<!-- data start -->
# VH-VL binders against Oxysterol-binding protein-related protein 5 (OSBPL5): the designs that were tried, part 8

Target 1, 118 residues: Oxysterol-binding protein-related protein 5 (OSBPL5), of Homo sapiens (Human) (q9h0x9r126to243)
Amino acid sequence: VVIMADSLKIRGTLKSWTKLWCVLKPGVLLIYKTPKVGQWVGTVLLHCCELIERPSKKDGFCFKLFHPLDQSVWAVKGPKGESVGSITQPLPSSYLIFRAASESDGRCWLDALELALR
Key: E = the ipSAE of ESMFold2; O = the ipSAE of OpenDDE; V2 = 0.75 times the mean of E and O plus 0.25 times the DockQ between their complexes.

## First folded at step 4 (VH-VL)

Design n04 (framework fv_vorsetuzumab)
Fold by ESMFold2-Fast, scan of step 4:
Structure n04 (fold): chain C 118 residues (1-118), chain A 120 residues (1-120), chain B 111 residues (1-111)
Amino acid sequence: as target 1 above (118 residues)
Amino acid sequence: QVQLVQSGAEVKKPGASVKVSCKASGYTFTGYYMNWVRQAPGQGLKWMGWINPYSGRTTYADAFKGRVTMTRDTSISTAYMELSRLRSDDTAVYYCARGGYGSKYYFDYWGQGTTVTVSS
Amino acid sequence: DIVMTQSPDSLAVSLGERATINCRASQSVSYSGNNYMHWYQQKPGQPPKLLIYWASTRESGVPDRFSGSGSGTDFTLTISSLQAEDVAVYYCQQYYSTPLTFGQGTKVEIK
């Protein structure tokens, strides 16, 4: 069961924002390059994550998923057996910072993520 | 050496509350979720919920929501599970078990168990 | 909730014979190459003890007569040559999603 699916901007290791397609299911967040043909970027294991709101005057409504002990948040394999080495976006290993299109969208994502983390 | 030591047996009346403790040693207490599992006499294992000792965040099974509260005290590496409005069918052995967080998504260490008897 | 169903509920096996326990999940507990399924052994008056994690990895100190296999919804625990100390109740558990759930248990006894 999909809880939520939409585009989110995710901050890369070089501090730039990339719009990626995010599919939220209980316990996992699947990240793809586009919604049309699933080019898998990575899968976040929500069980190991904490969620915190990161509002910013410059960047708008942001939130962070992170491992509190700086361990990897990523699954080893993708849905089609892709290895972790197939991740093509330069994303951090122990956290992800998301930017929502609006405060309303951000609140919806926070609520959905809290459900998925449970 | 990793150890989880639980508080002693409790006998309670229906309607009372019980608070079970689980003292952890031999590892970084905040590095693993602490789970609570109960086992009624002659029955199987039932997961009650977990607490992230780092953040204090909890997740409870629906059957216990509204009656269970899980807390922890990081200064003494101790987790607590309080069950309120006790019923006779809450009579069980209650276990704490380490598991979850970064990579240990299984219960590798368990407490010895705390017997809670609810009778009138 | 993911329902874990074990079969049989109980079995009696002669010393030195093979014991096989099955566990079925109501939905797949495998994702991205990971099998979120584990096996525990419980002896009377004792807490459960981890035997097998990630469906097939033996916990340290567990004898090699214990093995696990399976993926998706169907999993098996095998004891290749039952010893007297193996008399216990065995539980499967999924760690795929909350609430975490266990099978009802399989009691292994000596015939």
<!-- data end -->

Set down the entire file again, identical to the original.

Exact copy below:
# VH-VL binders against Oxysterol-binding protein-related protein 5 (OSBPL5): the designs that were tried, part 8

Target 1, 118 residues: Oxysterol-binding protein-related protein 5 (OSBPL5), of Homo sapiens (Human) (q9h0x9r126to243)
Amino acid sequence: VVIMADSLKIRGTLKSWTKLWCVLKPGVLLIYKTPKVGQWVGTVLLHCCELIERPSKKDGFCFKLFHPLDQSVWAVKGPKGESVGSITQPLPSSYLIFRAASESDGRCWLDALELALR
Key: E = the ipSAE of ESMFold2; O = the ipSAE of OpenDDE; V2 = 0.75 times the mean of E and O plus 0.25 times the DockQ between their complexes.

## First folded at step 4 (VH-VL)

Design n04 (framework fv_vorsetuzumab)
Fold by ESMFold2-Fast, scan of step 4:
Structure n04 (fold): chain C 118 residues (1-118), chain A 120 residues (1-120), chain B 111 residues (1-111)
Amino acid sequence: as target 1 above (118 residues)
Amino acid sequence: QVQLVQSGAEVKKPGASVKVSCKASGYTFTGYYMNWVRQAPGQGLKWMGWINPYSGRTTYADAFKGRVTMTRDTSISTAYMELSRLRSDDTAVYYCARGGYGSKYYFDYWGQGTTVTVSS
Amino acid sequence: DIVMTQSPDSLAVSLGERATINCRASQSVSYSGNNYMHWYQQKPGQPPKLLIYWASTRESGVPDRFSGSGSGTDFTLTISSLQAEDVAVYYCQQYYSTPLTFGQGTKVEIK
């Protein structure tokens, strides 16, 4: 069961924002390059994550998923057996910072993520 | 050496509350979720919920929501599970078990168990 | 909730014979190459003890007569040559999603 699916901007290791397609299911967040043909970027294991709101005057409504002990948040394999080495976006290993299109969208994502983390 | 030591047996009346403790040693207490599992006499294992000792965040099974509260005290590496409005069918052995967080998504260490008897 | 169903509920096996326990999940507990399924052994008056994690990895100190296999919804625990100390109740558990759930248990006894 999909809880939520939409585009989110995710901050890369070089501090730039990339719009990626995010599919939220209980316990996992699947990240793809586009919604049309699933080019898998990575899968976040929500069980190991904490969620915190990161509002910013410059960047708008942001939130962070992170491992509190700086361990990897990523699954080893993708849905089609892709290895972790197939991740093509330069994303951090122990956290992800998301930017929502609006405060309303951000609140919806926070609520959905809290459900998925449970 | 990793150890989880639980508080002693409790006998309670229906309607009372019980608070079970689980003292952890031999590892970084905040590095693993602490789970609570109960086992009624002659029955199987039932997961009650977990607490992230780092953040204090909890997740409870629906059957216990509204009656269970899980807390922890990081200064003494101790987790607590309080069950309120006790019923006779809450009579069980209650276990704490380490598991979850970064990579240990299984219960590798368990407490010895705390017997809670609810009778009138 | 993911329902874990074990079969049989109980079995009696002669010393030195093979014991096989099955566990079925109501939905797949495998994702991205990971099998979120584990096996525990419980002896009377004792807490459960981890035997097998990630469906097939033996916990340290567990004898090699214990093995696990399976993926998706169907999993098996095998004891290749039952010893007297193996008399216990065995539980499967999924760690795929909350609430975490266990099978009802399989009691292994000596015939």